Of greater concern is how Smith portrays Eisenhower's foreign and civil rights policies. Smith argues that because Eisenhower had better knowledge of Asia (due to his time in The Philippines), his foreign policy concerning mainland China & French Indochina was more prescient than when he was dealing with Central America or the Middle East, where he relied on the flawed advice of John Foster Dulles and company. Seriously? Everyone who knew Dulles understood that he would , if possible, cast any situation in the world into a struggle against Communism. It was his go-to move. Eisenhower blew off the advice of Dulles in Southeast Asia, but for some reason accepted his advice on Guatemala & Iran. So it isn't really Ike's fault, it's Dulles'? Come on already. For a variety of reasons, Smith is more persuasive when dealing with how Eisenhower handled Egypt & the Suez Crisis, but I felt like he was almost making excuses for Eisenhower otherwise.

Smith also goes a bit overboard in portraying Eisenhower as a fearless advocate for civil rights, highlighting Little Rock. Well yes --- if you focus on Little Rock, Ike looks pretty heroic, but there was a whole lot of tepid support for Brown which came before that. Anyone who has read David A. Nichols' A Matter of Justice: Eisenhower and the Beginning of the Civil Rights Revolution knows that the Eisenhower legacy on civil rights is a good deal more complex. While Ike wasn't an obstructionist, he was hardly enlightened in the area of race relations, and definitely wasn't leading any charges in the war for racial equality.

Having said that, the footnote where Smith absolutely DESTROYS Ambrose for basically making up stuff about Eisenhower's views on segregation, and then goes on to lay waste to Ambrose's "pernicious" distortions was one of the most enjoyable things I have read in a long time. I should give the book an extra star just for that.

All in all, a very worthwhile book, which definitely should be on the reading list of anyone seeking a better understanding of Eisenhower.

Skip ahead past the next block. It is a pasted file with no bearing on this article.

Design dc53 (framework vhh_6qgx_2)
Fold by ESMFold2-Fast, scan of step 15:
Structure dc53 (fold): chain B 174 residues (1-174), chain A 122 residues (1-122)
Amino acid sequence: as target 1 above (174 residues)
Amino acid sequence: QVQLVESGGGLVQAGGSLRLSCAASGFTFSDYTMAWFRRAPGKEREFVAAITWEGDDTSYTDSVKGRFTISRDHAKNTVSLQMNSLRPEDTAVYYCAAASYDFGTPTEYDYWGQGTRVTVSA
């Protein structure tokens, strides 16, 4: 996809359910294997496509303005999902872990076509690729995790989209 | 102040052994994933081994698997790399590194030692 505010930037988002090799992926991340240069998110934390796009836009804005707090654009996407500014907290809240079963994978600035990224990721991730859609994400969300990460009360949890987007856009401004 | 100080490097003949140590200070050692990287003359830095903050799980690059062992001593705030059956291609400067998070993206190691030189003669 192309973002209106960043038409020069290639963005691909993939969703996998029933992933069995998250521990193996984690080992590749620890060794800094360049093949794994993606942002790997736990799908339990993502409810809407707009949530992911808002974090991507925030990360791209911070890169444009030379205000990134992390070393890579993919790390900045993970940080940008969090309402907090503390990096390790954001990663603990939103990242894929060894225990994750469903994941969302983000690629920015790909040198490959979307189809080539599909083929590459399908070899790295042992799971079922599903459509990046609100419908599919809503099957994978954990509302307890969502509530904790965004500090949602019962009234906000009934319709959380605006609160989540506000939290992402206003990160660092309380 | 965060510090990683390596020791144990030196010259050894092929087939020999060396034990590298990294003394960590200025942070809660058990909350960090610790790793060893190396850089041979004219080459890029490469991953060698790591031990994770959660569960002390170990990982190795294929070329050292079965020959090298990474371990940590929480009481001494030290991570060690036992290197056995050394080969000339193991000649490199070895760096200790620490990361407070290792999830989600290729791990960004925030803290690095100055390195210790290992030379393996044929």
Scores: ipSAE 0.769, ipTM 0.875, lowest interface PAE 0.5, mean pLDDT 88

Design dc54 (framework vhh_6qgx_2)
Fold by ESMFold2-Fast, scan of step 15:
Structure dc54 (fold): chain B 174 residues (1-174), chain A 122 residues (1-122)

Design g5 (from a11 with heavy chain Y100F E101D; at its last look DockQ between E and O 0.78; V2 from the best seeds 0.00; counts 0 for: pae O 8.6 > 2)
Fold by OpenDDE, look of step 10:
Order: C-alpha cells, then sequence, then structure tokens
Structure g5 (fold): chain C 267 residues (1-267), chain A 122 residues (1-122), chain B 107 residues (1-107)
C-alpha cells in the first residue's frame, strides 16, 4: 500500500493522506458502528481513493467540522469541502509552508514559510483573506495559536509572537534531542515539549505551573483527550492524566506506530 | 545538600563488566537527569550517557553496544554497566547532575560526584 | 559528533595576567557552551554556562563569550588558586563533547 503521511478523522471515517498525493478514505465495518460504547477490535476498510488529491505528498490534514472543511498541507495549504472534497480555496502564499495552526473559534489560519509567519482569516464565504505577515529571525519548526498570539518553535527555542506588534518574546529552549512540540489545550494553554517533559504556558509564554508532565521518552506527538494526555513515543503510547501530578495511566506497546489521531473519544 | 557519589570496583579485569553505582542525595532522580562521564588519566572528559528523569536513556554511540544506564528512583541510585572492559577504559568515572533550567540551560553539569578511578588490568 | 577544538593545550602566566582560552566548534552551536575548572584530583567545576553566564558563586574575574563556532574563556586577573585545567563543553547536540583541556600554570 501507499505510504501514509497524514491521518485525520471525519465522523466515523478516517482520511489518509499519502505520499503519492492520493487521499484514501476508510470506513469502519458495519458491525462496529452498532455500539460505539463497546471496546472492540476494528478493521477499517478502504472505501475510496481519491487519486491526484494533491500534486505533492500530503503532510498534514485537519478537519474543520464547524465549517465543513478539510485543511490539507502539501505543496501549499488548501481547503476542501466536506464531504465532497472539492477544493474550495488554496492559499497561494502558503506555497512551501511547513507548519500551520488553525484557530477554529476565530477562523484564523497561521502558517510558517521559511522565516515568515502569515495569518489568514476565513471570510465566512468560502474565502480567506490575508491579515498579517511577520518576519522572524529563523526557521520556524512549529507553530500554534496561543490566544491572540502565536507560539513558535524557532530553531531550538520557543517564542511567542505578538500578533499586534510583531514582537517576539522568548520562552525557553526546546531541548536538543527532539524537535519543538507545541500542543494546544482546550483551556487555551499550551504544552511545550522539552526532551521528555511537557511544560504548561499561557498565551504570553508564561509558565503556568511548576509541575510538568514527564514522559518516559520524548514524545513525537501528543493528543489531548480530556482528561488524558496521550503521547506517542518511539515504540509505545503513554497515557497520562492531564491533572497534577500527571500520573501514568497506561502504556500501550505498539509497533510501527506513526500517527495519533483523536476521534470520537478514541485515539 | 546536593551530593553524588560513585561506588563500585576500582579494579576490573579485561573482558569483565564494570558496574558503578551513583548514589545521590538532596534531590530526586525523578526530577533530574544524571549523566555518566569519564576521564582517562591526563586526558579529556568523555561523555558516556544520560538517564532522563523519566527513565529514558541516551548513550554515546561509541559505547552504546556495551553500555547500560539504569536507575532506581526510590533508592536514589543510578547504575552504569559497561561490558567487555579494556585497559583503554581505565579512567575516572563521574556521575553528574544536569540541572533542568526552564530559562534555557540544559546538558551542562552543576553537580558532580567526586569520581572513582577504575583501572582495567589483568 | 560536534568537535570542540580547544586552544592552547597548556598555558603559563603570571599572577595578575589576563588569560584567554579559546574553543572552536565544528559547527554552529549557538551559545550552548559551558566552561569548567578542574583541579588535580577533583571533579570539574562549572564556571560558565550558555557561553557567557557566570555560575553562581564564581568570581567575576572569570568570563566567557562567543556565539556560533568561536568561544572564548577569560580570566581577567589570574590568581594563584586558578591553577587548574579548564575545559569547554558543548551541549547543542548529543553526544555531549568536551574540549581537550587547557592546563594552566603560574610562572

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44 of 49 people found the following review helpful
5.0 out of 5 stars A New Biography of Eisenhower, January 4, 2012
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This review is from: Eisenhower in War and Peace (Hardcover)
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Dwight David Eisenhower (1890 -- 1969) served as the 34th President of the United States (1953 -- 1961) following his career as the Supreme Commander of the Allied forces during WW II. His presidency and his generalship have been the subject of varied assessments over the years. I was a child in the 1950s and my first memories of a president are of Eisenhower. To many younger Americans, he may remain an obscure historical figure. Jean Edward Smith's new large biography, "Eisenhower in War and Peace" (2012) is an extraordinarily detailed study of Ike's public and private life. Smith is senior scholar in the history department at Columbia University, where Eisenhower served briefly as president. He has written extensively on American history, including biographies of FDR, Ulysses Grant, and John Marshall.